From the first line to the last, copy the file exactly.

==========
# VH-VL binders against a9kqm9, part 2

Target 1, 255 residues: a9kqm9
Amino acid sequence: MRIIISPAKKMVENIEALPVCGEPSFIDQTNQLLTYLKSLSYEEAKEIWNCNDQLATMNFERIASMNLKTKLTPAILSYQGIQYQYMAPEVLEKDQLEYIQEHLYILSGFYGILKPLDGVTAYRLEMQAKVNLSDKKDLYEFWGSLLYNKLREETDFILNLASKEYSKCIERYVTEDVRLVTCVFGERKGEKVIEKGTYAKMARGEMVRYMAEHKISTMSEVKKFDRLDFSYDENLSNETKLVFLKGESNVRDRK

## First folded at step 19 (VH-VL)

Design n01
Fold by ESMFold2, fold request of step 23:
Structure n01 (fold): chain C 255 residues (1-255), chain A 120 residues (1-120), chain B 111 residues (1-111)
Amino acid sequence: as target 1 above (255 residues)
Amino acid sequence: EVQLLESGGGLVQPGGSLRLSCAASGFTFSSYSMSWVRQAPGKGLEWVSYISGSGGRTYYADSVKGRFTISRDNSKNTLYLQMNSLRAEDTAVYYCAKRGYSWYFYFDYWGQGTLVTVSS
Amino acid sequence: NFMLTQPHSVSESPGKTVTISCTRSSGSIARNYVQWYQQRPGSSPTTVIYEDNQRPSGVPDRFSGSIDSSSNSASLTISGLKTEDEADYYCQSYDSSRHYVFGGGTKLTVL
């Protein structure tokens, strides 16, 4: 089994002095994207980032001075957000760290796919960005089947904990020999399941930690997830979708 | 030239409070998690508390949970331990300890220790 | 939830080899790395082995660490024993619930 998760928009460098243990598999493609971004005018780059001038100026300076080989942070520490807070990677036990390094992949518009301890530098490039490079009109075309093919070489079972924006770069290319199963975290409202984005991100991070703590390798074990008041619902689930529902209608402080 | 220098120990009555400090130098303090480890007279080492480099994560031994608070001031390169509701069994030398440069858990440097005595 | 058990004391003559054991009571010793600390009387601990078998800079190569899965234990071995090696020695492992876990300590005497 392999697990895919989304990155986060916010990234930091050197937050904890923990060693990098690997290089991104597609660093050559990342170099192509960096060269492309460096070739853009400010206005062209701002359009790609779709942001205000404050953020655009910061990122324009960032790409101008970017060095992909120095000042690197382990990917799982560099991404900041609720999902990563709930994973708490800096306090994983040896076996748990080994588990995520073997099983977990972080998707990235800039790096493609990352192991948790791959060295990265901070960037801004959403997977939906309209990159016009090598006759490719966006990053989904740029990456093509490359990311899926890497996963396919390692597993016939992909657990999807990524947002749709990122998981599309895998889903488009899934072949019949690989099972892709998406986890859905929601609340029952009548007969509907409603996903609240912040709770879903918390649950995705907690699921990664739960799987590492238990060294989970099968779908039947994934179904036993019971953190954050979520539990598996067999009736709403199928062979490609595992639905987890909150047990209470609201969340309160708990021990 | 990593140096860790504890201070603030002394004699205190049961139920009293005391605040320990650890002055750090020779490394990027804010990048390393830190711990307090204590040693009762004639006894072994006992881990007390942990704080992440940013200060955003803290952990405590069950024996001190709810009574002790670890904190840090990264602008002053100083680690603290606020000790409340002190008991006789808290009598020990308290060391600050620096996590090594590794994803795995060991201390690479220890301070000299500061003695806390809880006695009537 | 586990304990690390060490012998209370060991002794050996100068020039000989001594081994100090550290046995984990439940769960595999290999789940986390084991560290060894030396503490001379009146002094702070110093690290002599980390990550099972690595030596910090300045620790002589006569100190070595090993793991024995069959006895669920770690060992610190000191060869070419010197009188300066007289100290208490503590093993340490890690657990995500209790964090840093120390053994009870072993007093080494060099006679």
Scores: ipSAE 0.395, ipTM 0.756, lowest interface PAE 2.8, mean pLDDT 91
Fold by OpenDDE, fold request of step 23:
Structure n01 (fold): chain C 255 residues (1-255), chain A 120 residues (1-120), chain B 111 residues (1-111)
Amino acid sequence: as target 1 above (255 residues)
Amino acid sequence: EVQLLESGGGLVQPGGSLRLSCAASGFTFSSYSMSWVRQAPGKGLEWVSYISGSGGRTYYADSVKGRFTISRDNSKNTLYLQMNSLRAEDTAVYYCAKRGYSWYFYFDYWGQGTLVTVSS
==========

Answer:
# VH-VL binders against a9kqm9, part 2

Target 1, 255 residues: a9kqm9
Amino acid sequence: MRIIISPAKKMVENIEALPVCGEPSFIDQTNQLLTYLKSLSYEEAKEIWNCNDQLATMNFERIASMNLKTKLTPAILSYQGIQYQYMAPEVLEKDQLEYIQEHLYILSGFYGILKPLDGVTAYRLEMQAKVNLSDKKDLYEFWGSLLYNKLREETDFILNLASKEYSKCIERYVTEDVRLVTCVFGERKGEKVIEKGTYAKMARGEMVRYMAEHKISTMSEVKKFDRLDFSYDENLSNETKLVFLKGESNVRDRK

## First folded at step 19 (VH-VL)

Design n01
Fold by ESMFold2, fold request of step 23:
Structure n01 (fold): chain C 255 residues (1-255), chain A 120 residues (1-120), chain B 111 residues (1-111)
Amino acid sequence: as target 1 above (255 residues)
Amino acid sequence: EVQLLESGGGLVQPGGSLRLSCAASGFTFSSYSMSWVRQAPGKGLEWVSYISGSGGRTYYADSVKGRFTISRDNSKNTLYLQMNSLRAEDTAVYYCAKRGYSWYFYFDYWGQGTLVTVSS
Amino acid sequence: NFMLTQPHSVSESPGKTVTISCTRSSGSIARNYVQWYQQRPGSSPTTVIYEDNQRPSGVPDRFSGSIDSSSNSASLTISGLKTEDEADYYCQSYDSSRHYVFGGGTKLTVL
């Protein structure tokens, strides 16, 4: 089994002095994207980032001075957000760290796919960005089947904990020999399941930690997830979708 | 030239409070998690508390949970331990300890220790 | 939830080899790395082995660490024993619930 998760928009460098243990598999493609971004005018780059001038100026300076080989942070520490807070990677036990390094992949518009301890530098490039490079009109075309093919070489079972924006770069290319199963975290409202984005991100991070703590390798074990008041619902689930529902209608402080 | 220098120990009555400090130098303090480890007279080492480099994560031994608070001031390169509701069994030398440069858990440097005595 | 058990004391003559054991009571010793600390009387601990078998800079190569899965234990071995090696020695492992876990300590005497 392999697990895919989304990155986060916010990234930091050197937050904890923990060693990098690997290089991104597609660093050559990342170099192509960096060269492309460096070739853009400010206005062209701002359009790609779709942001205000404050953020655009910061990122324009960032790409101008970017060095992909120095000042690197382990990917799982560099991404900041609720999902990563709930994973708490800096306090994983040896076996748990080994588990995520073997099983977990972080998707990235800039790096493609990352192991948790791959060295990265901070960037801004959403997977939906309209990159016009090598006759490719966006990053989904740029990456093509490359990311899926890497996963396919390692597993016939992909657990999807990524947002749709990122998981599309895998889903488009899934072949019949690989099972892709998406986890859905929601609340029952009548007969509907409603996903609240912040709770879903918390649950995705907690699921990664739960799987590492238990060294989970099968779908039947994934179904036993019971953190954050979520539990598996067999009736709403199928062979490609595992639905987890909150047990209470609201969340309160708990021990 | 990593140096860790504890201070603030002394004699205190049961139920009293005391605040320990650890002055750090020779490394990027804010990048390393830190711990307090204590040693009762004639006894072994006992881990007390942990704080992440940013200060955003803290952990405590069950024996001190709810009574002790670890904190840090990264602008002053100083680690603290606020000790409340002190008991006789808290009598020990308290060391600050620096996590090594590794994803795995060991201390690479220890301070000299500061003695806390809880006695009537 | 586990304990690390060490012998209370060991002794050996100068020039000989001594081994100090550290046995984990439940769960595999290999789940986390084991560290060894030396503490001379009146002094702070110093690290002599980390990550099972690595030596910090300045620790002589006569100190070595090993793991024995069959006895669920770690060992610190000191060869070419010197009188300066007289100290208490503590093993340490890690657990995500209790964090840093120390053994009870072993007093080494060099006679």
Scores: ipSAE 0.395, ipTM 0.756, lowest interface PAE 2.8, mean pLDDT 91
Fold by OpenDDE, fold request of step 23:
Structure n01 (fold): chain C 255 residues (1-255), chain A 120 residues (1-120), chain B 111 residues (1-111)
Amino acid sequence: as target 1 above (255 residues)
Amino acid sequence: EVQLLESGGGLVQPGGSLRLSCAASGFTFSSYSMSWVRQAPGKGLEWVSYISGSGGRTYYADSVKGRFTISRDNSKNTLYLQMNSLRAEDTAVYYCAKRGYSWYFYFDYWGQGTLVTVSS